[screws in devil horns... ]
Provisional applications aren't worth the time. Once filed, you are pretty much locked into what you have filed. And usually ideas change with research and development and your provisional now won't cover it.
But let's say you are lucky enough to capture all the claims of your idea in your provisional and let's also say that it is doing very well and making you good money. When it's knocked off, would you rather defend a patent that you wrote or one written by a professional patent attorney who does it for a living?
I'm not an attorney either (I doubt you'll find one posting an actual opinion here (aside from "hire me") for obvious reasons ... it would be nice to have one giving up the "facts" (or better yet, someone from the USPTO).
Anyway, I do not agree with DrVag and I'm not the only one as shown by the sheer number of Provisional Patents (PP) filled by Independent and Professional inventors (by regular people, patent agents, and lawyers) ... in fact, the USPTO has now even *created* a way for you to extend the use of the PP for up to two years just because of the real value you can gain by going this route.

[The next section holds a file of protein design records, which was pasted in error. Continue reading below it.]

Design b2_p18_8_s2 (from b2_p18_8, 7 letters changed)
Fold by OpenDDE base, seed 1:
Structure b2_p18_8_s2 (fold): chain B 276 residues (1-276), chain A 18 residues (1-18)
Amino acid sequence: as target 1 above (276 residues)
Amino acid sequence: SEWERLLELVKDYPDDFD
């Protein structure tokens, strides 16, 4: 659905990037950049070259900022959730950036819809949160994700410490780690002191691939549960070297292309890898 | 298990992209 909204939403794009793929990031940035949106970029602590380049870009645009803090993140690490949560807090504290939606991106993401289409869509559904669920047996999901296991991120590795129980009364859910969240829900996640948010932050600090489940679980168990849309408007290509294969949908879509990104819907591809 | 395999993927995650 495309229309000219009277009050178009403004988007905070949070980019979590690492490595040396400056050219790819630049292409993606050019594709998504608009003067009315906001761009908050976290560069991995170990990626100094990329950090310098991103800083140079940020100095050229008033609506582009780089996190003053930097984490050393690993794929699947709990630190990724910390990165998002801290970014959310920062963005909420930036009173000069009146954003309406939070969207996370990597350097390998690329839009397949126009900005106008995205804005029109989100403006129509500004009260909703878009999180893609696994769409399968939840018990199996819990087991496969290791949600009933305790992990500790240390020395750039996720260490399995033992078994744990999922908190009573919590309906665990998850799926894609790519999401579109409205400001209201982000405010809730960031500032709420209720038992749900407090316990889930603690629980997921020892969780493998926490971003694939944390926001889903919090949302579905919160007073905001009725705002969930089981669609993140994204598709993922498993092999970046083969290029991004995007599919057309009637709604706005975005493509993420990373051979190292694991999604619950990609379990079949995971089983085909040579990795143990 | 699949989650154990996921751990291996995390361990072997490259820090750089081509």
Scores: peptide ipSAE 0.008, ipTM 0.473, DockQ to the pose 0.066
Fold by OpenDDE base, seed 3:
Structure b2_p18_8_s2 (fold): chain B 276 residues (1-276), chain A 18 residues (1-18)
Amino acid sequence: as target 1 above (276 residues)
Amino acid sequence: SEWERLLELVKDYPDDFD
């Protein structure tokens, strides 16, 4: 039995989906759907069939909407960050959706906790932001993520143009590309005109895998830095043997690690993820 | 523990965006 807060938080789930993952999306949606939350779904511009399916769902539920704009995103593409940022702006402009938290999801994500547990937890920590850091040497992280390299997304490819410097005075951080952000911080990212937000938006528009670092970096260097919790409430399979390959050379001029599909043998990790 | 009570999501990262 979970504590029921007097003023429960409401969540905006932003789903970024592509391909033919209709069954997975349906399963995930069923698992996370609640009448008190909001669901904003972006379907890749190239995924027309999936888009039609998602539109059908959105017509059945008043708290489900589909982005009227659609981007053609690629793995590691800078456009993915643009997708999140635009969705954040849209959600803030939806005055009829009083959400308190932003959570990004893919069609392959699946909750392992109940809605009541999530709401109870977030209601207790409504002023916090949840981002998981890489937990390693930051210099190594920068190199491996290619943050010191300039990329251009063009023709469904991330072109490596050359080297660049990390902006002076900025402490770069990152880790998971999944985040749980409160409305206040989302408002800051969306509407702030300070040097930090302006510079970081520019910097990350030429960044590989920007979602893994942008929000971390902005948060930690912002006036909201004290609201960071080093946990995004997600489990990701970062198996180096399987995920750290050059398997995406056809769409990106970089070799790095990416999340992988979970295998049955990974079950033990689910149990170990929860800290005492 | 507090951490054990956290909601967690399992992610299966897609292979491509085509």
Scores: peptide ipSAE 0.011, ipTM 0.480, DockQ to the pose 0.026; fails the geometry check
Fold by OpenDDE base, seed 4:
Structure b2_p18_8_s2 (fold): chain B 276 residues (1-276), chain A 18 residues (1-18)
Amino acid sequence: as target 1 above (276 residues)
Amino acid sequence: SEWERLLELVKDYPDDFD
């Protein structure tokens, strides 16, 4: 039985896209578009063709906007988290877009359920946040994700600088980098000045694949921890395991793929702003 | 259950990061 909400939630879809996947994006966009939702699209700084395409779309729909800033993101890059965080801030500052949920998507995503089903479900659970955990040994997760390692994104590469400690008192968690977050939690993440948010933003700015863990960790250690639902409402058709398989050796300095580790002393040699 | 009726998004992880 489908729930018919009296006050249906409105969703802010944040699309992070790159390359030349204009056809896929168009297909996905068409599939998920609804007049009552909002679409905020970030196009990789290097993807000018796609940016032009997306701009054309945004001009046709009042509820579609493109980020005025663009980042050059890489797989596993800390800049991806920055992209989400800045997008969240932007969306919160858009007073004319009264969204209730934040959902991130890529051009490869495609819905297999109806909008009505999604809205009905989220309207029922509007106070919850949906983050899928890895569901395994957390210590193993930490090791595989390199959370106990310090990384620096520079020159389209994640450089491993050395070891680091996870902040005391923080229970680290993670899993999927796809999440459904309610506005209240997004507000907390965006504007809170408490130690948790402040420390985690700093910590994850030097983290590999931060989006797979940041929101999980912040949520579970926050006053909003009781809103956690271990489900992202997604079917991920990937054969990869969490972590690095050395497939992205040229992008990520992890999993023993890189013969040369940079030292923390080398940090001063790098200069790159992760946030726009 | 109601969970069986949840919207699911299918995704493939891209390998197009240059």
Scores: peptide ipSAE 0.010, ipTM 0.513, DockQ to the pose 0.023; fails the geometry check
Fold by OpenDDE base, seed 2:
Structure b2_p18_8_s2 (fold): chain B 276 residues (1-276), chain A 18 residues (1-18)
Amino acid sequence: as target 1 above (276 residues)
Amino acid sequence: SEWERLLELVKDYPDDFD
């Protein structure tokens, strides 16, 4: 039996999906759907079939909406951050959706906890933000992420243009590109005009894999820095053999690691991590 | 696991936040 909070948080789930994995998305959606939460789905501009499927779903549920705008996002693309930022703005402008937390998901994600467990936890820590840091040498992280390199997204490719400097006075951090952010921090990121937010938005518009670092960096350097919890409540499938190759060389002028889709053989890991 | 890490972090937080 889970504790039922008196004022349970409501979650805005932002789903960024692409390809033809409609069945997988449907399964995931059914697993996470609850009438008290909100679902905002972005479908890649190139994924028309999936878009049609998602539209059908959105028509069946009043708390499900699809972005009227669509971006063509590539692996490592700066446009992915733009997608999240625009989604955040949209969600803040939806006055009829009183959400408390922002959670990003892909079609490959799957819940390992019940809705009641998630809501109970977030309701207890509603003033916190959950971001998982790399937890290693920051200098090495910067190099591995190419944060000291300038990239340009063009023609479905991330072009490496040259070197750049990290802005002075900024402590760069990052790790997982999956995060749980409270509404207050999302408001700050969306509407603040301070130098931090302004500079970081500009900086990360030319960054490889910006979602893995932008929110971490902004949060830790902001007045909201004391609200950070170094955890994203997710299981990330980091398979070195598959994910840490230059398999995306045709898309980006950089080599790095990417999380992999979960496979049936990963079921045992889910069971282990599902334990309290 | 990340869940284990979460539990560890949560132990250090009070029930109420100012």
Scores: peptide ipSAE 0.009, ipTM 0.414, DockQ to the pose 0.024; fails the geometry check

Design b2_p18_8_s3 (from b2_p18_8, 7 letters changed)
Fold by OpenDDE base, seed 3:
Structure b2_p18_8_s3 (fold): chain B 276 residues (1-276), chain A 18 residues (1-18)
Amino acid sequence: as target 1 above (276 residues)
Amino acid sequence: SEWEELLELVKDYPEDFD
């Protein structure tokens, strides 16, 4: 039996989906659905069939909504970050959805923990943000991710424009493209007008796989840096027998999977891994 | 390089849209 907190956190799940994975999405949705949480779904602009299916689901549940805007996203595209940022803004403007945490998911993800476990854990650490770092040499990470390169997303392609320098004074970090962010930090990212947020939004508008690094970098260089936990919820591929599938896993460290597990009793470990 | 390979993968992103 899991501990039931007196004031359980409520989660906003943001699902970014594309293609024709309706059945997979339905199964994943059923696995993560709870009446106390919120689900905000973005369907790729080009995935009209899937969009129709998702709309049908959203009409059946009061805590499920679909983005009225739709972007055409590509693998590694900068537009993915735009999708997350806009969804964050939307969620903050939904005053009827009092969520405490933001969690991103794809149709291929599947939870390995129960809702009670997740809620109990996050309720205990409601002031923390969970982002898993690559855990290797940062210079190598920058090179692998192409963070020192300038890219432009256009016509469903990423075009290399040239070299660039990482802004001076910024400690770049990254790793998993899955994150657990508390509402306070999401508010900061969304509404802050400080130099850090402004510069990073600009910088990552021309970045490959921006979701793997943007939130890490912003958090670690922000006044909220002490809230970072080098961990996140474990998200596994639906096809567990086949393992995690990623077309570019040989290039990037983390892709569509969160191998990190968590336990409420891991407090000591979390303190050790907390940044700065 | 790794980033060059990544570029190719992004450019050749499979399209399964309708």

The two key points DrVag makes for not using a PP is how claims will change and someone is going to steal your idea ... ah, the whole point for a provisional is to make changes and prove it's a winning idea BEFORE you invest the money into a non-provisional patent ... you can't defend/protect a PP and if your idea has so many changes as to make ALL your claims moot, then just file another PP (if you start with a dog and end up with a cat, then you had better start protecting the cat early on).
Plus, if you just go straight into a non-provisional patent there is nothing to say you won't also have changes and knock-offs ... which leads you straight into the patent money pit; regardless, it is not an easy thing one way or other, and you see many products with multiple (original and subsequent) patents; just saying, you do need to consider all your options and that does include Provisional Patent(s).